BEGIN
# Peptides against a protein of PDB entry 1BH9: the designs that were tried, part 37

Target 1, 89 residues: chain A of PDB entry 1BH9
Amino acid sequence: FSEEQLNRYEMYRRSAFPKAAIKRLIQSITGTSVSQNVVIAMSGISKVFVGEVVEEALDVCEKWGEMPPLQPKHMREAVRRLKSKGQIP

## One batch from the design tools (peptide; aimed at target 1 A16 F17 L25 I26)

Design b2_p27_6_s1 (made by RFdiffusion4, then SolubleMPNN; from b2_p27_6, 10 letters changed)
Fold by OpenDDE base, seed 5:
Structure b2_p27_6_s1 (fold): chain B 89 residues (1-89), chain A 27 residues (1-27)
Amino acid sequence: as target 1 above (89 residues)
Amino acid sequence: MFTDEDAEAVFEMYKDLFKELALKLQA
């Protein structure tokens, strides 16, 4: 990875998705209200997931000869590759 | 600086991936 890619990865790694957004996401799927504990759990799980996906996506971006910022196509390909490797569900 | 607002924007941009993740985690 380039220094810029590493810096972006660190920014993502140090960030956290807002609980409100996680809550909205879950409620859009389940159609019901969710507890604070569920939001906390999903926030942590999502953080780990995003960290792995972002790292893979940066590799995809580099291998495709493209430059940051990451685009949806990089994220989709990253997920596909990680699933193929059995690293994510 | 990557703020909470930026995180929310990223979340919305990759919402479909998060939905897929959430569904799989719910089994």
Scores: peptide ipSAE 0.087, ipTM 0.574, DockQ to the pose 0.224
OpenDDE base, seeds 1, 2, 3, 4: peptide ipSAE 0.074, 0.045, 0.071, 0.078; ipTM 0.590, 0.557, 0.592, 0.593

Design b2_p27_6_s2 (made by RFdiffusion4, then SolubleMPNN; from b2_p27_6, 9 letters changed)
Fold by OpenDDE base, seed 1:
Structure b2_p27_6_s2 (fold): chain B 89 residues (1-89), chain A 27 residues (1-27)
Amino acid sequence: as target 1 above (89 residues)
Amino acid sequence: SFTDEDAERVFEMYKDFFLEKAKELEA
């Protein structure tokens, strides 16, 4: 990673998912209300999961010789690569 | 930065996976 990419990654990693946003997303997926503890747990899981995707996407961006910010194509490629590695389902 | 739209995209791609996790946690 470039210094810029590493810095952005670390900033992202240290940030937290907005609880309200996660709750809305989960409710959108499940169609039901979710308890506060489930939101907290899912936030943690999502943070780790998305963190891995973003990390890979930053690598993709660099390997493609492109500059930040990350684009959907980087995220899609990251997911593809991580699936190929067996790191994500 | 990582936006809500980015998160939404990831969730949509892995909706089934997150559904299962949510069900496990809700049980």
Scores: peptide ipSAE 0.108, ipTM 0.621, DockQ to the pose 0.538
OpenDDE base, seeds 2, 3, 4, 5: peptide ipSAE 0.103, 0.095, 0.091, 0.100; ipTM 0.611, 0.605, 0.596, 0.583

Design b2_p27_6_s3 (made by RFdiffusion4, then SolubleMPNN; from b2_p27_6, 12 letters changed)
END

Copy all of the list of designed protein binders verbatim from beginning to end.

# Peptides against a protein of PDB entry 1BH9: the designs that were tried, part 37

Target 1, 89 residues: chain A of PDB entry 1BH9
Amino acid sequence: FSEEQLNRYEMYRRSAFPKAAIKRLIQSITGTSVSQNVVIAMSGISKVFVGEVVEEALDVCEKWGEMPPLQPKHMREAVRRLKSKGQIP

## One batch from the design tools (peptide; aimed at target 1 A16 F17 L25 I26)

Design b2_p27_6_s1 (made by RFdiffusion4, then SolubleMPNN; from b2_p27_6, 10 letters changed)
Fold by OpenDDE base, seed 5:
Structure b2_p27_6_s1 (fold): chain B 89 residues (1-89), chain A 27 residues (1-27)
Amino acid sequence: as target 1 above (89 residues)
Amino acid sequence: MFTDEDAEAVFEMYKDLFKELALKLQA
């Protein structure tokens, strides 16, 4: 990875998705209200997931000869590759 | 600086991936 890619990865790694957004996401799927504990759990799980996906996506971006910022196509390909490797569900 | 607002924007941009993740985690 380039220094810029590493810096972006660190920014993502140090960030956290807002609980409100996680809550909205879950409620859009389940159609019901969710507890604070569920939001906390999903926030942590999502953080780990995003960290792995972002790292893979940066590799995809580099291998495709493209430059940051990451685009949806990089994220989709990253997920596909990680699933193929059995690293994510 | 990557703020909470930026995180929310990223979340919305990759919402479909998060939905897929959430569904799989719910089994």
Scores: peptide ipSAE 0.087, ipTM 0.574, DockQ to the pose 0.224
OpenDDE base, seeds 1, 2, 3, 4: peptide ipSAE 0.074, 0.045, 0.071, 0.078; ipTM 0.590, 0.557, 0.592, 0.593

Design b2_p27_6_s2 (made by RFdiffusion4, then SolubleMPNN; from b2_p27_6, 9 letters changed)
Fold by OpenDDE base, seed 1:
Structure b2_p27_6_s2 (fold): chain B 89 residues (1-89), chain A 27 residues (1-27)
Amino acid sequence: as target 1 above (89 residues)
Amino acid sequence: SFTDEDAERVFEMYKDFFLEKAKELEA
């Protein structure tokens, strides 16, 4: 990673998912209300999961010789690569 | 930065996976 990419990654990693946003997303997926503890747990899981995707996407961006910010194509490629590695389902 | 739209995209791609996790946690 470039210094810029590493810095952005670390900033992202240290940030937290907005609880309200996660709750809305989960409710959108499940169609039901979710308890506060489930939101907290899912936030943690999502943070780790998305963190891995973003990390890979930053690598993709660099390997493609492109500059930040990350684009959907980087995220899609990251997911593809991580699936190929067996790191994500 | 990582936006809500980015998160939404990831969730949509892995909706089934997150559904299962949510069900496990809700049980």
Scores: peptide ipSAE 0.108, ipTM 0.621, DockQ to the pose 0.538
OpenDDE base, seeds 2, 3, 4, 5: peptide ipSAE 0.103, 0.095, 0.091, 0.100; ipTM 0.611, 0.605, 0.596, 0.583

Design b2_p27_6_s3 (made by RFdiffusion4, then SolubleMPNN; from b2_p27_6, 12 letters changed)